Egypt's army is exploring its options. Military sources told Reuters last week that the army is planning to diversify its source of weapons, including a possible turn to Russia.

The government has insisted Egypt would not bow to U.S. pressure, saying it found American policy strange at a time when the country was facing what it calls a war against terrorism.

U.S. military aid to Cairo, put at $1.3 billion a year, was born out of the 1979 peace treaty between Egypt and Israel.

The U.S. State Department made clear it was not cutting off all aid and would continue military support for counterterrorism and security in the Sinai, bordering Israel, where al-Qaida-inspired militants have stepped up attacks on soldiers and police since Morsi's overthrow.

Egypt's Western allies had been trying to persuade the government and Muslim Brotherhood to engage in an inclusive political process, but neither side demonstrated enough flexibility to ease the crisis.

You May Like

Video Video Claims to Show Shi'ite Forces in Iraq Executing Sunni Boy

While not yet independently confirmed, brutal killing already has gotten attention of Islamic State followers on social media More

After Six Years, Little Change for Niger Delta's Former Militants

Nigerians who laid down arms in exchange for government amnesty subsidies fear program may end with upcoming presidential elections More

Vietnam Pushes for More Educated Drivers to Curb Road Deaths

Transportation officials hope that making a greater effort to get drivers to learn the rules of the road will reduce fatal crashes More

Featured Videos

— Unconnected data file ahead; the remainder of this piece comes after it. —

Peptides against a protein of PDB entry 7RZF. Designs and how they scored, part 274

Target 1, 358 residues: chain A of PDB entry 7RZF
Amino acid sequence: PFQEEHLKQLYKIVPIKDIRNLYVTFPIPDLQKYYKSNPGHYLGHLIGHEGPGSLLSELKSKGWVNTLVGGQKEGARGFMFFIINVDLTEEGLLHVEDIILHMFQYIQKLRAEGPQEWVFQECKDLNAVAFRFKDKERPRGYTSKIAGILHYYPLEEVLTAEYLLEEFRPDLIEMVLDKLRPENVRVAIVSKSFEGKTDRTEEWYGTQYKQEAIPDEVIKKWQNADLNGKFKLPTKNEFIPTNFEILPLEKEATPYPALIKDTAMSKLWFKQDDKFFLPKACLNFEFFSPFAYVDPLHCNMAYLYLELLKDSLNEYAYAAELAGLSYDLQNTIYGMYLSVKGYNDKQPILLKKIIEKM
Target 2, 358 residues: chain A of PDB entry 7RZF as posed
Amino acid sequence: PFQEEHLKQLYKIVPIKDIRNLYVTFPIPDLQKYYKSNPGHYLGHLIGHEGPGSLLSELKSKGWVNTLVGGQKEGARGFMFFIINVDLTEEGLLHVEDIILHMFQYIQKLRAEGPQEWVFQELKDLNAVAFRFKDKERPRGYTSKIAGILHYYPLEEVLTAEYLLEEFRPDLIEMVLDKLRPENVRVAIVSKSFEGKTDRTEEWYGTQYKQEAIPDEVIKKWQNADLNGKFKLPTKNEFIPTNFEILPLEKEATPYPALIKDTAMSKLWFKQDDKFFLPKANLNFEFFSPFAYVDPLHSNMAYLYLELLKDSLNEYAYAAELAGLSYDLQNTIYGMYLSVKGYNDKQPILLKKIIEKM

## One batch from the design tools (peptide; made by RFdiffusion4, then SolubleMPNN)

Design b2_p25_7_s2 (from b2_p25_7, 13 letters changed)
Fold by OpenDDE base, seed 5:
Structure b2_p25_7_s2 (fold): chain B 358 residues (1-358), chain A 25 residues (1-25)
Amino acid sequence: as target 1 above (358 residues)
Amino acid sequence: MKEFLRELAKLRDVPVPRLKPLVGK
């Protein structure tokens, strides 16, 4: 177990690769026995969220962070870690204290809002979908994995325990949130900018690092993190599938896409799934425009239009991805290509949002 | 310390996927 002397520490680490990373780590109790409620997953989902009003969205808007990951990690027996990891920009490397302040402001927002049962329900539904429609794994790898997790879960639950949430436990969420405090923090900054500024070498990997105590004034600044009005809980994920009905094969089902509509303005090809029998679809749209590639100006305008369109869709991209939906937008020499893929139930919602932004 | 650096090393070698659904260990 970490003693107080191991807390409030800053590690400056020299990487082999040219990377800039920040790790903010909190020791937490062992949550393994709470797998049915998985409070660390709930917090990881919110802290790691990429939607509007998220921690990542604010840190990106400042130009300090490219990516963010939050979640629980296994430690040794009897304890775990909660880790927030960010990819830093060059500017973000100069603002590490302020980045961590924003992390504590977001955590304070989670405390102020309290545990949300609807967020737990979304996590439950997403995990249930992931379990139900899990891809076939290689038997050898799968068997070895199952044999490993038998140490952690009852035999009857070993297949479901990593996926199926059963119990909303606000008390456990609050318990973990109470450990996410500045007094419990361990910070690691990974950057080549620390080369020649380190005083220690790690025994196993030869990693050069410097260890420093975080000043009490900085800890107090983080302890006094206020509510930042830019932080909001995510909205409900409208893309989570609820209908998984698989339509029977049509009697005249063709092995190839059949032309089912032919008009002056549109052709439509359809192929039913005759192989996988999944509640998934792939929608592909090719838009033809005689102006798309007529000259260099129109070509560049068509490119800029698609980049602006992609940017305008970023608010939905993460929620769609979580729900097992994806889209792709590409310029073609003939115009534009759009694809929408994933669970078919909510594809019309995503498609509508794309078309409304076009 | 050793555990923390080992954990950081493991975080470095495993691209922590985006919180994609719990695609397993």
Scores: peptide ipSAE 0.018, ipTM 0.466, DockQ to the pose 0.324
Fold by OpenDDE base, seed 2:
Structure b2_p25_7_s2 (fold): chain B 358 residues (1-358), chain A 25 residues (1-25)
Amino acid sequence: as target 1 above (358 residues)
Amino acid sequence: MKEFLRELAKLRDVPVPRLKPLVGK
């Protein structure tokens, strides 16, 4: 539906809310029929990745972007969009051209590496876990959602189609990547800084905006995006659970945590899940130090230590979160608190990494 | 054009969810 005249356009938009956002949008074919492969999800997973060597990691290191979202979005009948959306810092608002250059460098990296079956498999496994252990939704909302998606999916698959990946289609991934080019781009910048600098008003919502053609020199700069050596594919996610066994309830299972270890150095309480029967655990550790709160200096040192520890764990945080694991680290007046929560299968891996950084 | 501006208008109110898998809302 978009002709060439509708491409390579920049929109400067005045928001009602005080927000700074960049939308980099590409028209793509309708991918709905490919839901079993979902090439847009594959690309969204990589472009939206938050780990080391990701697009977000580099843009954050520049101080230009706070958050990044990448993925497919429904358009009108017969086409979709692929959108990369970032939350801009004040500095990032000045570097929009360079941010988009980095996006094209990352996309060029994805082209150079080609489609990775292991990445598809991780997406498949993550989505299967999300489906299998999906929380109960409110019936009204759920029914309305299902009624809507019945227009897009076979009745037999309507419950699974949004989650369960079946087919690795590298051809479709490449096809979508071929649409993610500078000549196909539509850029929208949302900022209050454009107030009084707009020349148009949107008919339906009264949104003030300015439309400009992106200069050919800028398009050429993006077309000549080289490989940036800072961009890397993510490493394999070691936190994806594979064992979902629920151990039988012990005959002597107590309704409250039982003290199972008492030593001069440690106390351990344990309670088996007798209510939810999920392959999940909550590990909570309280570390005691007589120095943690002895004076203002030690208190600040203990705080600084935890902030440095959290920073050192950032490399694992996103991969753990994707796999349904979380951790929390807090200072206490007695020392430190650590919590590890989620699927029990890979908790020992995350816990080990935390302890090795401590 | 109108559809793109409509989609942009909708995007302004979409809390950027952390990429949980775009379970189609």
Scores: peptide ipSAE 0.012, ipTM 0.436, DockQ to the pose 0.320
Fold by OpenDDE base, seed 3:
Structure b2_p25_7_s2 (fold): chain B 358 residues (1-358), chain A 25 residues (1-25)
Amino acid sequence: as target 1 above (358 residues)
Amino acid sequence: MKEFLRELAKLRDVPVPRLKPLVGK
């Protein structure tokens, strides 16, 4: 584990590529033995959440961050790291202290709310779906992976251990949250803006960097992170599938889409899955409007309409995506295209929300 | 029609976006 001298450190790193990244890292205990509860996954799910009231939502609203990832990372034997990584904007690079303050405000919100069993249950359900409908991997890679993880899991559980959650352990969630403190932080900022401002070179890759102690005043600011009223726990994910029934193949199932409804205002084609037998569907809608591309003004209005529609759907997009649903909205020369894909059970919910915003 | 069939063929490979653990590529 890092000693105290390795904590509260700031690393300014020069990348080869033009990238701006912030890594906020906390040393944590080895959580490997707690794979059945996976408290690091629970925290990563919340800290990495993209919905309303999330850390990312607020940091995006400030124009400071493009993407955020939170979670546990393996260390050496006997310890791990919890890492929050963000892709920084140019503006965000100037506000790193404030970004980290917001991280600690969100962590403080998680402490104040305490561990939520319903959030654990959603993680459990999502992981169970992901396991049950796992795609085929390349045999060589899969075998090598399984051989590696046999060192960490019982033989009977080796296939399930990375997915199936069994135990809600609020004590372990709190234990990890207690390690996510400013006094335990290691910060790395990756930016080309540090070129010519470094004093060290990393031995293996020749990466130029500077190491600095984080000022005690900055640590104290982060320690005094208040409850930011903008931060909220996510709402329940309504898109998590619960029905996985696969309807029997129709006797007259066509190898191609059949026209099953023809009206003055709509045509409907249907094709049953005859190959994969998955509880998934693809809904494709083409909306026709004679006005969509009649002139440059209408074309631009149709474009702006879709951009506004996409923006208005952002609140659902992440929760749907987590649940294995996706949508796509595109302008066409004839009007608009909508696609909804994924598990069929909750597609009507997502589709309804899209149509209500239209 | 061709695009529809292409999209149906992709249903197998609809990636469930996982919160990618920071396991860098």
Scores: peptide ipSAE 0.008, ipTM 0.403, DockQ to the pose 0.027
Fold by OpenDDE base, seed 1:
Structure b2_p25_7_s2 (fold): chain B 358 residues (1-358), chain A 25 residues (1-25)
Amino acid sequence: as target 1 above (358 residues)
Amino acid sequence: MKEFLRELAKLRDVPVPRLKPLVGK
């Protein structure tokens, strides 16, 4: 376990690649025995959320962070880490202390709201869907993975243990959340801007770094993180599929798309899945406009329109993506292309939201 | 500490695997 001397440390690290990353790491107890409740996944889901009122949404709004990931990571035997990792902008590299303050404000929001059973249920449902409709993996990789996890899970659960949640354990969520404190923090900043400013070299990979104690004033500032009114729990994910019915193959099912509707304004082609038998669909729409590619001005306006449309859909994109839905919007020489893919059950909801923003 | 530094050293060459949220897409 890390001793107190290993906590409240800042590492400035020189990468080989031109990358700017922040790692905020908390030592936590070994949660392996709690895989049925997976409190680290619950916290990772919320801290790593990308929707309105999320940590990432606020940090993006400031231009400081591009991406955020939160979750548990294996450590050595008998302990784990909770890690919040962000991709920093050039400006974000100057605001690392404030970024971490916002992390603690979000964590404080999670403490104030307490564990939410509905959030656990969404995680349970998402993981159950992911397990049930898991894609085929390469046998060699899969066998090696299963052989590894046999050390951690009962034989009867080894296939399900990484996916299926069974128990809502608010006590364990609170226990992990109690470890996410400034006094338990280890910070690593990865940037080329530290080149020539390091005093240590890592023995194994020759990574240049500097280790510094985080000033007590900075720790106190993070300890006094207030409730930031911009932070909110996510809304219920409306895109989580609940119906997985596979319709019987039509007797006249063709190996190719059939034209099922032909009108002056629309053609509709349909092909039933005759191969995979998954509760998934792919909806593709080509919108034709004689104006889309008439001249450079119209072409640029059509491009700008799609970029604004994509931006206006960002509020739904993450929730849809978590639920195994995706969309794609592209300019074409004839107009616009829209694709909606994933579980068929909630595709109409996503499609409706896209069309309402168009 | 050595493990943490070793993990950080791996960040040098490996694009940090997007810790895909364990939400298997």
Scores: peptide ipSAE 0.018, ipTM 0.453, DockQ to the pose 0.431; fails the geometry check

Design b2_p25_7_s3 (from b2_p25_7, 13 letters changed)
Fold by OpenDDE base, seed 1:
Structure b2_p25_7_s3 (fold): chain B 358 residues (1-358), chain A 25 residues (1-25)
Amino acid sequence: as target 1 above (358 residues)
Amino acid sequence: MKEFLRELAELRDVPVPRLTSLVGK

Your JavaScript is turned off or you have an old version of Adobe's Flash Player. Get the latest Flash player.
Video Claims to Show Shia Forces in Iraq Executing Sunni Boyi
X
Jeff Seldin
March 05, 2015 2:36 AM
A graphic mobile phone video is spreading on the Internet, claiming to show Iraqi forces or Shia militia executing a handcuffed Sunni boy. Experts have yet to verify the video, but already Islamic State followers are publicizing it across social media, playing on deep-rooted sectarian fears. VOA’s Jeff Seldin reports.
Video

Video Video Claims to Show Shia Forces in Iraq Executing Sunni Boy

A graphic mobile phone video is spreading on the Internet, claiming to show Iraqi forces or Shia militia executing a handcuffed Sunni boy. Experts have yet to verify the video, but already Islamic State followers are publicizing it across social media, playing on deep-rooted sectarian fears. VOA’s Jeff Seldin reports.
Video

Video Ukrainian Authorities Struggle to Secure a Divided Mariupol

Since last month's cease-fire went into effect, shelling around the port city of Mariupol has decreased, but it is thought pro-Russian separatists remain poised to attack. For the city’s authorities, a major challenge is gaining the trust of residents, while at the same time rooting out informants who are passing sensitive information to the rebels. Patrick Wells reports for VOA.